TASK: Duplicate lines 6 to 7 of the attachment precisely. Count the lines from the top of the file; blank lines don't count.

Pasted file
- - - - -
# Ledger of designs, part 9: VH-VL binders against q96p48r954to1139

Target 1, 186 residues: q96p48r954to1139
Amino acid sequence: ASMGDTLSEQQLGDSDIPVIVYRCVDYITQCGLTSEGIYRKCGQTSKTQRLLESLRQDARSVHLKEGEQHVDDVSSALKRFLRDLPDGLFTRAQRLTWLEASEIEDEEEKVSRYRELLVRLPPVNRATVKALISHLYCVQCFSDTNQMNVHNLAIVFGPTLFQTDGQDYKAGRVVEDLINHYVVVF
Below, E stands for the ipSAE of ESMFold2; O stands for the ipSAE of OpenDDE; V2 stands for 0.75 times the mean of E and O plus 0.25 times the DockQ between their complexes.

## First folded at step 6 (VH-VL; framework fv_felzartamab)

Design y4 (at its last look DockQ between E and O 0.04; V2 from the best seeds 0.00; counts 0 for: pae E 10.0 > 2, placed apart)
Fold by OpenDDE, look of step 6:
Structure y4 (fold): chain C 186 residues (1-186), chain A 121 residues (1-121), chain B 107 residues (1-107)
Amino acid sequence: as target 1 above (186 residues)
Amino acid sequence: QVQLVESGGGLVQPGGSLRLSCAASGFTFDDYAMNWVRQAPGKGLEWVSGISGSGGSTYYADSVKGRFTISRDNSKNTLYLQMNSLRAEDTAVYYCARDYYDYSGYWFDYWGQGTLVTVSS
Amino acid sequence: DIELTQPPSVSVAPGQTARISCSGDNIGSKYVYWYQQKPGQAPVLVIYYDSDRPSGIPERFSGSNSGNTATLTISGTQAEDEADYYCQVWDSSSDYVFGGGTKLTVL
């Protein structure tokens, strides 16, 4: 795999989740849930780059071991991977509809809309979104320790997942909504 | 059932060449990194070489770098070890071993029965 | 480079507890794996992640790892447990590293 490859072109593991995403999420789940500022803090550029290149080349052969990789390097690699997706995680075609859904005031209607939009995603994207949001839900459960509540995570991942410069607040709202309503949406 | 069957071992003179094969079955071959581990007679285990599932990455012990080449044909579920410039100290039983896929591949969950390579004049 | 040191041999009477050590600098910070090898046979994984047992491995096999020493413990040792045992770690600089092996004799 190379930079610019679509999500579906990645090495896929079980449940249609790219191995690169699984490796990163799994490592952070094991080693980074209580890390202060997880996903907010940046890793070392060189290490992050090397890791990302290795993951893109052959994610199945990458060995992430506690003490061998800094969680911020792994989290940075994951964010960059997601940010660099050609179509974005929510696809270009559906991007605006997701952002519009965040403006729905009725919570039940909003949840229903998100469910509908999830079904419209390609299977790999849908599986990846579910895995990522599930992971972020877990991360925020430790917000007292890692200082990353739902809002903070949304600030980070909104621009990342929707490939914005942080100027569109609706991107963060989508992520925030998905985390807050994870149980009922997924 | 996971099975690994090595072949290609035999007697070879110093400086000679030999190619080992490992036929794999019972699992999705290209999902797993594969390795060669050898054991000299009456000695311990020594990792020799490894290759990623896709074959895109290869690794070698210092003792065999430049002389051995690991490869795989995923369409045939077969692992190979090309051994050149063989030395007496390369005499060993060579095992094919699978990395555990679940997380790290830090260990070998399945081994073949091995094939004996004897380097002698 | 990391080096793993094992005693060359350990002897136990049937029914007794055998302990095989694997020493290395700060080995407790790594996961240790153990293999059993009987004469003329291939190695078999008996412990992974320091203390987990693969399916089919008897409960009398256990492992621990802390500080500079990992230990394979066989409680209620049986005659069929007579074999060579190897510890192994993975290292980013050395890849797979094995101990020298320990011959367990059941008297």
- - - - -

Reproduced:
Design y4 (at its last look DockQ between E and O 0.04; V2 from the best seeds 0.00; counts 0 for: pae E 10.0 > 2, placed apart)
Fold by OpenDDE, look of step 6: